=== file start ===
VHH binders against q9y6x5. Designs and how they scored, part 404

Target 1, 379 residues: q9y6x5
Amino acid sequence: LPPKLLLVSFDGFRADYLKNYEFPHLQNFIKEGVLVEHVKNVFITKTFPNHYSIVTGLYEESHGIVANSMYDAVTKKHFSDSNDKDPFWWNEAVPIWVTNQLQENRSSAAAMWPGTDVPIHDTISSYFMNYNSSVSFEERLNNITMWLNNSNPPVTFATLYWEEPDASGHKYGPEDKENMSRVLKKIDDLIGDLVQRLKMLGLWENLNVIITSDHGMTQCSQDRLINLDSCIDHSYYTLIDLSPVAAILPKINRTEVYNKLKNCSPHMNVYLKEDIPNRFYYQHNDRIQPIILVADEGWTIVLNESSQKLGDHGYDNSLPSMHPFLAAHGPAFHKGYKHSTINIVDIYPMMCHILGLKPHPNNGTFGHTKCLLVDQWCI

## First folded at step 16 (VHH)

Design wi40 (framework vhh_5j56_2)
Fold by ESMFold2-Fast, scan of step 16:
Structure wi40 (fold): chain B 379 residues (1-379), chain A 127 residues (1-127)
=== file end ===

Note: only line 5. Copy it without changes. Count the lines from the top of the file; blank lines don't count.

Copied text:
Design wi40 (framework vhh_5j56_2)